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Bethany Brookshire

An owner’s manual for the adolescent brain

A new guide helps teens better understand changes in their developing brains

Eureka! Lab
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Most pre-teens know what to expect of their bodies during adolescence. But what about their brains? A new book provides an introduction to neuroscience and the teenage brain.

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Being a teenager can be a tough experience. Thankfully, there are many books that help explain the changes that adolescents will go through on the road to adulthood. Many helpfully prepare pre-teens for acne, growth spurts and the sudden emergency of body hair in new places. But while most of these books have a lot of advice to address the changes reflected in the mirror, relatively few have had much to say about how to handle the shifts that are about to take place deep inside the brain. Until now.

The Owner’s Manual for Driving your Adolescent Brain by JoAnn Deak and Terrence Deak, helps pre-teens and teens understand what’s going on as their brains head toward adulthood. With cartoon illustrations by Freya Harrison and modern analogies that compare brain cells to iPods, this owner’s manual is far more interesting than the one that comes with your first car.

The Deaks offer 9- to 12-year-olds an easy intro to neuroscience — the how and why of the brain. It begins with explaining what the brain is made of. The authors then move on to discussing how a teen’s brain morphs as it moves through adolescence, becoming capable of more complex tasks. Finally, the authors conclude with useful advice to help teens protect, nurture and grow their brains.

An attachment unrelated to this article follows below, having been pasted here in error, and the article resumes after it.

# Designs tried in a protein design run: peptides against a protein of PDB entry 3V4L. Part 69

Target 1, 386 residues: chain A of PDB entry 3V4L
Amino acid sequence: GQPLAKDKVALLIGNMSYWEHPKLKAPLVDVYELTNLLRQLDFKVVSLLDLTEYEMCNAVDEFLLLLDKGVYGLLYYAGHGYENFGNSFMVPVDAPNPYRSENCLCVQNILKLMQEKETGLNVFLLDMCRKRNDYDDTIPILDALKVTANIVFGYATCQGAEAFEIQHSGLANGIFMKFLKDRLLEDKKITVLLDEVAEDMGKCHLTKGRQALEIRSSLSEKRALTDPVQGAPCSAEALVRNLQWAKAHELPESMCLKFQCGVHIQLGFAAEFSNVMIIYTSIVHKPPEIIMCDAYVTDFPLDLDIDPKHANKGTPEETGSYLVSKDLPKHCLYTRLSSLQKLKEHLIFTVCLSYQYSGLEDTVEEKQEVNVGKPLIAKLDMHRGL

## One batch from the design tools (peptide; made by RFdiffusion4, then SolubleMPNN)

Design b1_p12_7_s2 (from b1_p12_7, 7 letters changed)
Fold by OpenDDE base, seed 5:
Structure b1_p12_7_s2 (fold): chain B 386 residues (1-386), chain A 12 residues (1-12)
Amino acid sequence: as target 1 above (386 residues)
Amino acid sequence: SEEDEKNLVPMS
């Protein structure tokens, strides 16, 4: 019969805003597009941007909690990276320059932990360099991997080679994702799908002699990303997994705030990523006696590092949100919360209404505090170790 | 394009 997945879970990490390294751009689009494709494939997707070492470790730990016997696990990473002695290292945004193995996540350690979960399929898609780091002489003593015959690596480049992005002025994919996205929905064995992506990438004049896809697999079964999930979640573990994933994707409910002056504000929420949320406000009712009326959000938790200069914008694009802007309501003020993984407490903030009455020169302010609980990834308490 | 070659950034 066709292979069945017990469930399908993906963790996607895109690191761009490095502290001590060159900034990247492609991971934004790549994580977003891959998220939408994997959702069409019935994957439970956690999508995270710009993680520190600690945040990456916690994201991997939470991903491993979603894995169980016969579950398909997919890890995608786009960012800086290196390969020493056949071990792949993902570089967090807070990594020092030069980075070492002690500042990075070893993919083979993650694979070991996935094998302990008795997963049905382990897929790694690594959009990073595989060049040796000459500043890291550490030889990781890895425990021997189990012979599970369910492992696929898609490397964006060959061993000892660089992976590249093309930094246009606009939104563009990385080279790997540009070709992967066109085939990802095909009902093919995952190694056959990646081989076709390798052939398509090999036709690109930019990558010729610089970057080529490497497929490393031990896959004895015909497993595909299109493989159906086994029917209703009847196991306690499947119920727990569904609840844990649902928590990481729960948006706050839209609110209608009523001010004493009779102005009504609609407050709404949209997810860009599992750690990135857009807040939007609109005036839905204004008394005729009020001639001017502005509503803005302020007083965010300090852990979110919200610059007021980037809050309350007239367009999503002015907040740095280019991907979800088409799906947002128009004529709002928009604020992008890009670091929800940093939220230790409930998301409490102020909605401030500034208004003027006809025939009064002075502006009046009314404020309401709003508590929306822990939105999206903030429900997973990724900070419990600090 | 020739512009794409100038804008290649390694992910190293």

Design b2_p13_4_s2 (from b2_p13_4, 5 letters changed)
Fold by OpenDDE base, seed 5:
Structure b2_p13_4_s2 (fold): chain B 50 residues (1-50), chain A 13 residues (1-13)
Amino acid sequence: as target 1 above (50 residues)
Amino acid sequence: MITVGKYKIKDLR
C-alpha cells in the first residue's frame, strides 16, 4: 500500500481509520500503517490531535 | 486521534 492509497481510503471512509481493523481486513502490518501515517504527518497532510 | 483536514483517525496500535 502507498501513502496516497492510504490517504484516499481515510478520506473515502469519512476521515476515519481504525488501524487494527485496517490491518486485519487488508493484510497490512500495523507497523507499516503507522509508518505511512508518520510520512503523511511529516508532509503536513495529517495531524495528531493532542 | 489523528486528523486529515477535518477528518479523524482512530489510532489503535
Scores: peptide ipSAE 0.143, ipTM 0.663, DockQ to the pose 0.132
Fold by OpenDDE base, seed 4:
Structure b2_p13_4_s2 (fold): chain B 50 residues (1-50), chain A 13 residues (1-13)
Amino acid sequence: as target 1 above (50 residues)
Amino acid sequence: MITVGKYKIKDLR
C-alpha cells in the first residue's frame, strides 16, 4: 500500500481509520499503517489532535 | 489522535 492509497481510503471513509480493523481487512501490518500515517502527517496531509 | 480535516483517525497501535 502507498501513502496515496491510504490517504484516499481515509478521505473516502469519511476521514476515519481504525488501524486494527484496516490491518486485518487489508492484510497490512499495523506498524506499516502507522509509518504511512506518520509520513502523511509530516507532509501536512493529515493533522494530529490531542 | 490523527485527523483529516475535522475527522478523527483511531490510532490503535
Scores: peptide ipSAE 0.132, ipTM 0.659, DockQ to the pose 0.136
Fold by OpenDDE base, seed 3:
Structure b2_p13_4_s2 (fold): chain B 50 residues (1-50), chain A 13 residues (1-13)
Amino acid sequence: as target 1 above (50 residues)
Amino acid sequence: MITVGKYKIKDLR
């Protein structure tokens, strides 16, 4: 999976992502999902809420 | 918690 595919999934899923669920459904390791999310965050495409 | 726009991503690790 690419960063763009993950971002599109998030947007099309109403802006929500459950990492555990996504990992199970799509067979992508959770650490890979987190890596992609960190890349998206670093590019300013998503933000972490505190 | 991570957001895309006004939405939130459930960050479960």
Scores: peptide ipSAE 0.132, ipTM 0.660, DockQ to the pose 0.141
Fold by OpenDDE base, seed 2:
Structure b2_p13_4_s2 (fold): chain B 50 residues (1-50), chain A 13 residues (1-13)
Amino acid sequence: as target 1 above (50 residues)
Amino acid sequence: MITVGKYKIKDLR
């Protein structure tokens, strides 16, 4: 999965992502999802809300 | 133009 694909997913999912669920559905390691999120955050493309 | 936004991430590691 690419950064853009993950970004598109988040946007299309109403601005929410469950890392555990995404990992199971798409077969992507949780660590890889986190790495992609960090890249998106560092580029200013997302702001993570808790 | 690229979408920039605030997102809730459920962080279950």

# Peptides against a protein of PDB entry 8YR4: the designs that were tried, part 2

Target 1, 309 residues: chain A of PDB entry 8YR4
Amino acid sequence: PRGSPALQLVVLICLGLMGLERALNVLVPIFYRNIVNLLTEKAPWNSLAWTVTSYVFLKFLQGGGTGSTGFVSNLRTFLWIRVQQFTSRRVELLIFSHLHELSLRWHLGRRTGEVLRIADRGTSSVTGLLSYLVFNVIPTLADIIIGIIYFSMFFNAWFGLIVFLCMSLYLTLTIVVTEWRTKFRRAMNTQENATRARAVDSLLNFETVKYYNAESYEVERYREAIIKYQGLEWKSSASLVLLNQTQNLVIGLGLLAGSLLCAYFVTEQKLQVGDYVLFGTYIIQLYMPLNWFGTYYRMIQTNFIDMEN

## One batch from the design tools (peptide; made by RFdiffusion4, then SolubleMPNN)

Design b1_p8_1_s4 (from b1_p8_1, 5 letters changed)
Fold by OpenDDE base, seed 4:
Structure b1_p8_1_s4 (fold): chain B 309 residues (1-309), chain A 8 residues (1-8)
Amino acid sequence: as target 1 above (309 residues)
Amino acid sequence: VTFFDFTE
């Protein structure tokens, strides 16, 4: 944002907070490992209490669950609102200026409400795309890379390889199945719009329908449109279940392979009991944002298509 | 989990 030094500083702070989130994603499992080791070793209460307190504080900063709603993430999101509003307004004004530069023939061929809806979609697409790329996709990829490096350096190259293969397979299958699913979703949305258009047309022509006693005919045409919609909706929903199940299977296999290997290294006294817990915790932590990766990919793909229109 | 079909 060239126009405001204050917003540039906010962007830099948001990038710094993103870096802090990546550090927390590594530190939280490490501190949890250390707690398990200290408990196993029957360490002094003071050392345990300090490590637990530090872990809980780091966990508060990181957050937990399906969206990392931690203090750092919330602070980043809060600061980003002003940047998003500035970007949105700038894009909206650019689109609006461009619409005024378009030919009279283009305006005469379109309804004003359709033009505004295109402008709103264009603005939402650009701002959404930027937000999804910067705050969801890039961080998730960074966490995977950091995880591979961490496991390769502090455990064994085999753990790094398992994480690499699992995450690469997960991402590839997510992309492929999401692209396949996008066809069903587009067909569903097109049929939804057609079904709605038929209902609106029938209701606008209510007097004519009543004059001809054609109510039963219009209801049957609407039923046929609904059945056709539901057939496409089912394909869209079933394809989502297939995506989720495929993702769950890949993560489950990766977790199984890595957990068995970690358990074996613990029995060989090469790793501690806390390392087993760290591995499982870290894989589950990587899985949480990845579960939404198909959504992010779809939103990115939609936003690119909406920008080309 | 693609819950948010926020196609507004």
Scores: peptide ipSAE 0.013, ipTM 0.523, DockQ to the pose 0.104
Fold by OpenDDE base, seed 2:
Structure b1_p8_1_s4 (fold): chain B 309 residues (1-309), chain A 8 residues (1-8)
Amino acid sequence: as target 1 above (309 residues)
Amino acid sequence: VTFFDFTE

With sections on emotions, creative expression and even sleep, the book is a good beginner’s guide to the working brain. There is a large and helpful glossary for tough scientific terms. The cartoon illustrations also help young readers grasp complex ideas. The tone is brisk and fun, without talking down to pre-teens. The book even offers an ice cream experiment to try at home, a delicious way to learn about your senses of taste and smell.

The authors include a section at the end of the book with Internet addresses where kids can learn even more about the brain. Unfortunately, this list is not very extensive. A bigger list of resources, aimed especially at pre-teens and adolescents would be more helpful. As a start, I recommend Science News for Students (such as The teenage brain) and the National Institute on Drug Abuse site for teens.

Overall, the Owner’s Manual is a fun and interesting guide to the adolescent brain. And while young teens might be the target audience, it’s possible their parents might also pick up some important insights as well.  

-Little Pickle Press, $12.58, also available on Amazon.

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Power Words

adolescence  A transitional stage of physical and psychological development that begins at the onset of puberty, typically between the ages of 11 and 13, and ends with adulthood.

neuroscience  Science that deals with the structure or function of the brain and other parts of the nervous system. Researchers in this field are known as neuroscientists.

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